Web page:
This site is not optimized for Internet Explorer 8 (or older).
Please upgrade to a newer version of Internet Explorer or use an alternate browser such as Chrome or Firefox.
Cause-Specific Mortality of Type B Aortic Dissection and Assessment of Competing Risks of Mortality
Objective: The aim of the study was to determine cause-specific mortality in TBAD and to evaluate the clinical characteristics associated with aorta-related and non aorta-related mortality.
Methods: Clinical and administrative records were reviewed for patients with acute TBAD between 1995 and 2017. Demographics, comorbidities, presentation, and initial imaging findings were abstracted. Cause of death was ascertained through a multimodality approach using electronic health records, obituaries, social media, Social Security Death Index, and state mortality records. Causes of death were classified as aorta related, nonaorta related, or unknown. A Fine-Gray multivariate competing risk regression model for sub distribution hazard ratio was employed to analyze the association of clinical characteristics with aorta-related and non aorta-related mortality.
Results: A total of 275 individuals met inclusion criteria (61.1 6 13.7 years, 70.9% male, 68% white). Mean survival after discharge was 6.3 6 4.7 years. Completeness of follow-up Clark C index was 0.87. All-cause mortality was 50.2% (n . 138; mean age, 70.1 6 14.6 years) including an in-hospital mortality of 8.4%. Cause-specific mortality was aorta related, non aorta related, and unknown in 51%, 43%, and 6%, respectively. Compared with patients with non aorta-related mortality, patients with aorta-related mortality were younger at acute TBAD (69.5 6 11.2 years vs 61.6 6 15.5 years; P .001), underwent more descending thoracic aortic repairs (19.4% vs 45.8%; P . .002), and had a shorter survival duration(5.7 6 3.9 vs 3.4 6 4.5 years; P . .002). There was clear variation in cause of death by each decade of life, with higher aorta related mortality among those younger than 50 years and older than 70 years and a stepwise increase in non aorta related mortality with each increasing decade (P < .001). All-cause mortality at 1 year, 3 years, and 10 years was 15%, 24%, and 57%, respectively. After accounting for competing risks, the cumulative incidence of aorta-related mortality at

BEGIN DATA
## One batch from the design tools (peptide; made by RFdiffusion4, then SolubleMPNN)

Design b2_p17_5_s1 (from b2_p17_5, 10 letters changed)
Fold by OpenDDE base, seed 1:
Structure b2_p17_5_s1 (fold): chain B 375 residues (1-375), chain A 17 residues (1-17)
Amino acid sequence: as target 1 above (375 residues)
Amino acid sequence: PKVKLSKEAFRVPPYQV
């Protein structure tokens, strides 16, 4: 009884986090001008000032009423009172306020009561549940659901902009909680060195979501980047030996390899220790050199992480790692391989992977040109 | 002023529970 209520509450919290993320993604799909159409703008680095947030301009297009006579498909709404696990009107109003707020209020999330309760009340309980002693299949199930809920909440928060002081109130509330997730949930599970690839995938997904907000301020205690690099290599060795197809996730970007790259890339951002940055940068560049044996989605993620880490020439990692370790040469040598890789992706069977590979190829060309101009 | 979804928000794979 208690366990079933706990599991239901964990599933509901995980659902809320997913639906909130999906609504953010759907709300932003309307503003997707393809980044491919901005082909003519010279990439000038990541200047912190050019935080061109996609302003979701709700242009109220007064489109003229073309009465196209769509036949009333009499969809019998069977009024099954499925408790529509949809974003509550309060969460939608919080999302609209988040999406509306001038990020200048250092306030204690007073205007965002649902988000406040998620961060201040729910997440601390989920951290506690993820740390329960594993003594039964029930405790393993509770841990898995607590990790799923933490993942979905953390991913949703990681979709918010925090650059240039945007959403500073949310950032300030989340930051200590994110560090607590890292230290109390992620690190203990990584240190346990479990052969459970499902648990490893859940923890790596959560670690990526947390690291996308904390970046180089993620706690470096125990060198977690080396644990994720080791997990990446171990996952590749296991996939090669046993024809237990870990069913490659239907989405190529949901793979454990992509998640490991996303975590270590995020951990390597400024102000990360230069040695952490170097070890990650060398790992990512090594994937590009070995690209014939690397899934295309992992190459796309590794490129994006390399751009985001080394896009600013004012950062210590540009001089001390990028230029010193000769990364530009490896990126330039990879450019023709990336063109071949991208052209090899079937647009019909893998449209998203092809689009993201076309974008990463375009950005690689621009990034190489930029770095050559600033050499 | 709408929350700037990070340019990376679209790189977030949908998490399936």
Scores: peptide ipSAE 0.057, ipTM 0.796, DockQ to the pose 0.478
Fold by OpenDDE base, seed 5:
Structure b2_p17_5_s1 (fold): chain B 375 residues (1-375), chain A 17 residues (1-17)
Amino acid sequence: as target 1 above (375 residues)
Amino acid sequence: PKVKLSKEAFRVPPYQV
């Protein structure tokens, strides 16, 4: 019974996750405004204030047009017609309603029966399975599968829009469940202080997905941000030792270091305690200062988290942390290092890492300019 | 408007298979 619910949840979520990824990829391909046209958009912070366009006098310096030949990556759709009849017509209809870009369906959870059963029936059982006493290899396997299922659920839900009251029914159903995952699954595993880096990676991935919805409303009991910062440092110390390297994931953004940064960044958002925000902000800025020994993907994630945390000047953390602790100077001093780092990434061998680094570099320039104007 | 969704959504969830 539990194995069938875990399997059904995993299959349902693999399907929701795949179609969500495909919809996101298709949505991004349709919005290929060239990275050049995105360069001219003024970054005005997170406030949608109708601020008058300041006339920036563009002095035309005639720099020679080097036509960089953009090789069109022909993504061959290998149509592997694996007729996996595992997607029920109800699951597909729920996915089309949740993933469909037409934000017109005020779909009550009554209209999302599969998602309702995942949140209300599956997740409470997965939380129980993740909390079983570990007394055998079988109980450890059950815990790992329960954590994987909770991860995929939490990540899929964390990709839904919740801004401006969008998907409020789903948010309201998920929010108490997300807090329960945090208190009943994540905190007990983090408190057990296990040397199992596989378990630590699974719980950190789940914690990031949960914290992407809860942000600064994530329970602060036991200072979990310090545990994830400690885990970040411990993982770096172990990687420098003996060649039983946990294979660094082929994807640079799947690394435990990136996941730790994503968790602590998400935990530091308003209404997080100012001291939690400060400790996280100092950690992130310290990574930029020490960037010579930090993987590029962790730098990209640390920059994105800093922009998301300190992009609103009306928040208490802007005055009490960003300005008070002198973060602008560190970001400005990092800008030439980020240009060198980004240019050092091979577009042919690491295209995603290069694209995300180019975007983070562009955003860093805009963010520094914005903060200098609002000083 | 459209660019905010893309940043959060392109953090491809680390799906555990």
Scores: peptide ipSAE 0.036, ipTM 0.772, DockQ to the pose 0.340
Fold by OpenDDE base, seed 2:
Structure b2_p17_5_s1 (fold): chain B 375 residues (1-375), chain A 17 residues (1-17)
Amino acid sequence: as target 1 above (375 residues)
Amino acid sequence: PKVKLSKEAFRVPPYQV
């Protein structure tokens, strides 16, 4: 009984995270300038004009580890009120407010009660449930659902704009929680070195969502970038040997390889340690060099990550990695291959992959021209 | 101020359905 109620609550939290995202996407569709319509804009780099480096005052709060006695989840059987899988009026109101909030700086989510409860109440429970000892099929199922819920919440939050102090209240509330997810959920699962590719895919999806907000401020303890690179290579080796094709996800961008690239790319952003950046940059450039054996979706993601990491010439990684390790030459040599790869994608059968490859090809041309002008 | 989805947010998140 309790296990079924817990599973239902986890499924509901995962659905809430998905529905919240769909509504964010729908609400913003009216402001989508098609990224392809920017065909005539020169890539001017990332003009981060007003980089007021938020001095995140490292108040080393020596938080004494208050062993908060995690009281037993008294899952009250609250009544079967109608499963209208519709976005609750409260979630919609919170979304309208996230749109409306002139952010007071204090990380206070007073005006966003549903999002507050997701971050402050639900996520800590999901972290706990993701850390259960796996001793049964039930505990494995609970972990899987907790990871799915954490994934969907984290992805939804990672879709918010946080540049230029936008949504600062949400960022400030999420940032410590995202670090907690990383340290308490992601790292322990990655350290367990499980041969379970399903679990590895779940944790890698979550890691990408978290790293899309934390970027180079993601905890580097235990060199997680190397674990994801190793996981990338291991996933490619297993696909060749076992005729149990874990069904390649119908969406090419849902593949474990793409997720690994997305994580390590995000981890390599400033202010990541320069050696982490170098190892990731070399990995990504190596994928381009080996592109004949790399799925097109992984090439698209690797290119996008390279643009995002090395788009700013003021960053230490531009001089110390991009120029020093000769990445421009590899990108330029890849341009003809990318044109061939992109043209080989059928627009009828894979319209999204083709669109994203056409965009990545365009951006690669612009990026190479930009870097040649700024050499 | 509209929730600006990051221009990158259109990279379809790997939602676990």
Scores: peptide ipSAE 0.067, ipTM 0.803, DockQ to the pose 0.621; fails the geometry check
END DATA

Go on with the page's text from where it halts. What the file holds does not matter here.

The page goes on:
1 year, 3 years, and 10 years was 8.9%, 16.5%, and 27.2%, respectively, and that of non aorta-related mortality was 2.7%, 7.2%,and 29%, respectively. A maximum descending thoracic aortic diameter >4 cm was associated with an increase in hazard of aorta-related mortality by 84% (sub distribution hazard ratio, 1.84; 95% confidence interval, 1.03-3.28) on multivariate competing risk regression analysis.
Conclusions: TBAD is associated with high 10-year mortality. Those at risk for aorta-related mortality have a clinical phenotype different from that of individuals at risk for non aorta-related mortality. This information is important for building risk prediction models that account for competing mortality risks and to direct optimal and individualized surgical and medical management of TBAD.